When I was little, a mainstay piece of furniture in our living room was our massive (it seemed!) RCA Victor stereophonic radio and record player, housed in a nearly immovable walnut cabinet. Alongside of the actual machine was a storage place for LP records of all types. To say that we “used” the record player would be like saying I “appreciate” corn on the cob. Hardly a day went by without us sitting down directly in front of the speakers, and getting bombarded with the glorious sound of the stereo. I’ve mentioned before the different albums we nearly consumed – Sing Along with Mitch Miller – which had lyric sheets in the record sleeve, so you could actually sing along, and we did – little white kids singing “Drunk last night, drunk the night before, gonna get drunk tonight like I never got drunk before…” Or, when we went to Australia, and the folks bought Aussie records, we memorized Rolf Harris’ songs, and Lionel Long, and threw in the Serendipity Singers as well.
Music was everywhere. When “we” filled up at the Esso station, they gave away promo records of most of the Disney songs, and we would make a stage, and force our parents to watch as we acted out, and mimed songs like “I Wanna Be Like You,” or “The Wonderful Thing about Tiggers…” for what seemed hours on end.
A few years later, the folks bought us record players of our own – one for the boys, one for the girls – most likely so we would play the records in our own bedrooms, I think. So we broke into the land of 45rpms, and played great hits like “Mrs. Brown, You’ve Got a Lovely Daughter,” singing along with our best British accents.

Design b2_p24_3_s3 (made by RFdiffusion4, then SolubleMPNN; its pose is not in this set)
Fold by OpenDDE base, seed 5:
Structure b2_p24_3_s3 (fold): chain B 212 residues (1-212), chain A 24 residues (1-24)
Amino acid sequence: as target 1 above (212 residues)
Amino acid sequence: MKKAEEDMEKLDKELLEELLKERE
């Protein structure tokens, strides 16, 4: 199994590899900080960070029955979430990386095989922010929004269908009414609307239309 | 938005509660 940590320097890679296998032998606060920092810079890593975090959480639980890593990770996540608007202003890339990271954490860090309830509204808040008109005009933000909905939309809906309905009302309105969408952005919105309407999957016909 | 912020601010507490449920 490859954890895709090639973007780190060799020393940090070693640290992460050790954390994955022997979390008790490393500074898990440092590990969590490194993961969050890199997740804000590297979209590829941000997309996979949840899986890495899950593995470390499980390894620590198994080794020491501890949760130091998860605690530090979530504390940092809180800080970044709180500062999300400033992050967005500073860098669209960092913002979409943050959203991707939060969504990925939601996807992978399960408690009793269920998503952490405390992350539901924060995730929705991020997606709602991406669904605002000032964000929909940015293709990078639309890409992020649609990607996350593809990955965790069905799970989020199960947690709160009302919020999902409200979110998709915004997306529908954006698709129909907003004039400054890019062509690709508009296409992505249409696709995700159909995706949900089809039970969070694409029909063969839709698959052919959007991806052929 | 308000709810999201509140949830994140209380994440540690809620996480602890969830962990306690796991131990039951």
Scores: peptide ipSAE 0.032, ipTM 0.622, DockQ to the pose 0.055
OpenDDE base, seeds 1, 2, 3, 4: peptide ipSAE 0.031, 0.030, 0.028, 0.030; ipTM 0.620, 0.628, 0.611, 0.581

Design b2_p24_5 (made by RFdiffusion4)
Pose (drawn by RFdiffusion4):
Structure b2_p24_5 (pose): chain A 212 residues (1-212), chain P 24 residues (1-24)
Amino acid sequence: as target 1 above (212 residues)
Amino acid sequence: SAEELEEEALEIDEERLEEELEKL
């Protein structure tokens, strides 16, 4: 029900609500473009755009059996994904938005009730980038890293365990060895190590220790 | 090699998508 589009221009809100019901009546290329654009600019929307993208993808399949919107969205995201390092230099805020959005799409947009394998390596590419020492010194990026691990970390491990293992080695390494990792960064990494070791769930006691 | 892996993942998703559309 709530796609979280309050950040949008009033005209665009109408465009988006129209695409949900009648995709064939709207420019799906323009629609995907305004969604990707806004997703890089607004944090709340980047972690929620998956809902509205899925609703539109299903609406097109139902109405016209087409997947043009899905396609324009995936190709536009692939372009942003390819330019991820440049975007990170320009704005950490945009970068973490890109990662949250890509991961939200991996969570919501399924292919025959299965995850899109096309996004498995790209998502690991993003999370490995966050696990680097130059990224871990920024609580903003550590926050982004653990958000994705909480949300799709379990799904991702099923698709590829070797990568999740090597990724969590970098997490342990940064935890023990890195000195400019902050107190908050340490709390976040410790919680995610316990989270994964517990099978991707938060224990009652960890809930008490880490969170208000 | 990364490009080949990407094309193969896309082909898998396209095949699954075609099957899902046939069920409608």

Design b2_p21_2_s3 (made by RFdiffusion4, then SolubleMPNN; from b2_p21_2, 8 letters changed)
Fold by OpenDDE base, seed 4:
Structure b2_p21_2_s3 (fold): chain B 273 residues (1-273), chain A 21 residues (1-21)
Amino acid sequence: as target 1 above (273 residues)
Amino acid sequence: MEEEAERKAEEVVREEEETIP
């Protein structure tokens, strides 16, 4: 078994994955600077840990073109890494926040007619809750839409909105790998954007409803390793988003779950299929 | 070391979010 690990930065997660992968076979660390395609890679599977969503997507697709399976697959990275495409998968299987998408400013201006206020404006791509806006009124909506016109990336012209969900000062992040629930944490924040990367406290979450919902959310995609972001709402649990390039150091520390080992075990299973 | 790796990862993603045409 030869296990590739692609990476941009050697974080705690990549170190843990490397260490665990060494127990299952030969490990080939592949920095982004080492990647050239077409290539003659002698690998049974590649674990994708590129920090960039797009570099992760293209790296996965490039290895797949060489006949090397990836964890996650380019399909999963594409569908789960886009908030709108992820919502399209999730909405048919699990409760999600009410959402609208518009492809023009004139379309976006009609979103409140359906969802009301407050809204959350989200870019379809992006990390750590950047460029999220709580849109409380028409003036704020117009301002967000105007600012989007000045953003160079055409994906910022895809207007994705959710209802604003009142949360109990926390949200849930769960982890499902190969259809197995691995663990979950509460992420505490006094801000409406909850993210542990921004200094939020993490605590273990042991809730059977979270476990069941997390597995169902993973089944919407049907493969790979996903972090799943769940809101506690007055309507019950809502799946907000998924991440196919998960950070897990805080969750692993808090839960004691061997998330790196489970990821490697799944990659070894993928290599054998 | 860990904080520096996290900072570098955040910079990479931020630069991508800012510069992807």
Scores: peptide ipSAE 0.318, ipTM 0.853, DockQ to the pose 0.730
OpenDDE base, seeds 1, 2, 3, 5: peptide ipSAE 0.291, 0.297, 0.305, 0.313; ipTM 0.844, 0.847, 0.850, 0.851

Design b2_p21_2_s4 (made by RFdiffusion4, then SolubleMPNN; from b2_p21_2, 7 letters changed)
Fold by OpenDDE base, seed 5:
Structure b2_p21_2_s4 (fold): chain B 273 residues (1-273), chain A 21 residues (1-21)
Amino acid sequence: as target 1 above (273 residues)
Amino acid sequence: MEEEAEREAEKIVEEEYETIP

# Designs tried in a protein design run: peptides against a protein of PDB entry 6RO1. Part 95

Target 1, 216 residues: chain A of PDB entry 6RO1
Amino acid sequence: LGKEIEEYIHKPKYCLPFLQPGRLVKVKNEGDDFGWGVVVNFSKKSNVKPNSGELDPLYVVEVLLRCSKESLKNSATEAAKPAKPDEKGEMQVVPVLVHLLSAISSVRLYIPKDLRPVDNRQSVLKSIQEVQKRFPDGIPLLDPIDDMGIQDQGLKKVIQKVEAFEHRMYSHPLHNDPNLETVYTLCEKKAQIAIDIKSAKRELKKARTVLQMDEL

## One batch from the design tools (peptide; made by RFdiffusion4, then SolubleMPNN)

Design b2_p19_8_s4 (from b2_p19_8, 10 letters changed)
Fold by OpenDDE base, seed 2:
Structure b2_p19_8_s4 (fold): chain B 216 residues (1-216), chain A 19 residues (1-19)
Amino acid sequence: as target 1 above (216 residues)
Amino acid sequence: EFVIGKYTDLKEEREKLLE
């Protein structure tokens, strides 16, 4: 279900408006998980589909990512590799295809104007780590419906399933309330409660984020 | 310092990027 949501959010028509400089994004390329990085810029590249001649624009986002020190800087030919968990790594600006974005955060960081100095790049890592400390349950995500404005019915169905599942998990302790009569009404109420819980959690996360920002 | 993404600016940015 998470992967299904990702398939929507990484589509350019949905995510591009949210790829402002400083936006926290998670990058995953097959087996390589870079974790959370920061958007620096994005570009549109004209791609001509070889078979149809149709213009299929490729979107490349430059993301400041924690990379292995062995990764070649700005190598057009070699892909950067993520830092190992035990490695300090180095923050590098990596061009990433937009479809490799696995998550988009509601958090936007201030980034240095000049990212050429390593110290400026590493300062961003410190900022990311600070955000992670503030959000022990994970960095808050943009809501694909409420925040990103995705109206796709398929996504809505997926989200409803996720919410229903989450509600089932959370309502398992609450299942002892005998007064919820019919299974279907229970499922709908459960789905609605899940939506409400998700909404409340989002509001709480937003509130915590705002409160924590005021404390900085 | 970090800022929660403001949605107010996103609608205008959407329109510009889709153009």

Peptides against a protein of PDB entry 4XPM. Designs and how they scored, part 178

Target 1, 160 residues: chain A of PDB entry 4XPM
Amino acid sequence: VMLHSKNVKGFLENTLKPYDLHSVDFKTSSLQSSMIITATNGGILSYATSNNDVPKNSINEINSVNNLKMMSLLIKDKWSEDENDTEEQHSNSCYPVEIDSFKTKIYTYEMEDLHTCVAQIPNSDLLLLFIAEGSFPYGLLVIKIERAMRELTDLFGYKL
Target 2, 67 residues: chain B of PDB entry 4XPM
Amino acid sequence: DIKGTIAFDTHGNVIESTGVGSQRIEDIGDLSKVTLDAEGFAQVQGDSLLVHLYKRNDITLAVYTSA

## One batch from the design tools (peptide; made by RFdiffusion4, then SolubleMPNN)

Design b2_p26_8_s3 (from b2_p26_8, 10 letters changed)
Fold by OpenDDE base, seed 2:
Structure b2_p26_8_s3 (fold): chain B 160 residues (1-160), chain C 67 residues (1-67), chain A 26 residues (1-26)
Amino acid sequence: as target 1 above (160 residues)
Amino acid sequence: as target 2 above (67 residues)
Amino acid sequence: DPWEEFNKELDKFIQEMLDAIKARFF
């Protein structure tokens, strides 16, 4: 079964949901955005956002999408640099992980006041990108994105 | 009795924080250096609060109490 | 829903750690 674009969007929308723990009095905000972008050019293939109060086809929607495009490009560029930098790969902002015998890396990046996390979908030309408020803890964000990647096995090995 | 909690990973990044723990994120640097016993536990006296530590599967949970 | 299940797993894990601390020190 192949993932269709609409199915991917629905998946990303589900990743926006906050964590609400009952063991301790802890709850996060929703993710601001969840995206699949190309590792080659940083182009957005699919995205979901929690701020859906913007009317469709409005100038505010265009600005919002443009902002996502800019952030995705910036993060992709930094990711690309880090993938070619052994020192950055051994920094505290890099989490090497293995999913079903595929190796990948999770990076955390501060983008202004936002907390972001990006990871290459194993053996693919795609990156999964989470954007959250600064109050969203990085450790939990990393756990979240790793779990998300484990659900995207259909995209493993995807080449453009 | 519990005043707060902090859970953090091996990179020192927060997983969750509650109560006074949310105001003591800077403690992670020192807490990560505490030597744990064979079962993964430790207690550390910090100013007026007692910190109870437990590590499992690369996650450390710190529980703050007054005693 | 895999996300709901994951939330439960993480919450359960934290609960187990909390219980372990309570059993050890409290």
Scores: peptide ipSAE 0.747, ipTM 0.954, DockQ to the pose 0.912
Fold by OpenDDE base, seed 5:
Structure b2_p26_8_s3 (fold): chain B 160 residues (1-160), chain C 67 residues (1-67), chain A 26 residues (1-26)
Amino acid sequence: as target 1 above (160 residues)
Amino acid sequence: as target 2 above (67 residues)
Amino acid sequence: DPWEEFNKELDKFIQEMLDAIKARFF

Later, of course, the record player became the pathway to listening to the Beatles, and the Monkees, and Ray’s favorite two-record set of the Woodstock Music Festival. I grew up on all that music and more. One by one, my brothers went off to college and got married, and I was left with the record player, still in our room. One of my school friends was an electronics whiz, and he drilled a hole in the plastic, and soldered in a jack for headphones, so I could listen for hours in my room, as loud as I liked.
I carried the record player and my collection of records, both LP and 45s, to college with me, and they carried me through the tough classes and the times when I was alone. Eventually, of course, after 15 years or so, the record player gave up the ghost, and I invested in a REAL sound system, with three foot tall speakers, and a turntable and amp.
Along the way, with kids and computers and cassette players and CD players, the records sat on the shelves, nearly forgotten. The stereo sound system ended up not moving with us when we went to Rapid City. However, one summer afternoon, we all walked up the street to a garage sale, and there, before our eyes, was a very nice system, and a pile of records for sale. The owners announced that they were “fully committed to CDs,” and were getting rid of everything.
It came home with us. The boys were in Jr. High, and their eyes and ears were opened to the sound of Styx, and America, and the Eagles, and a new generation of lovers of records was born.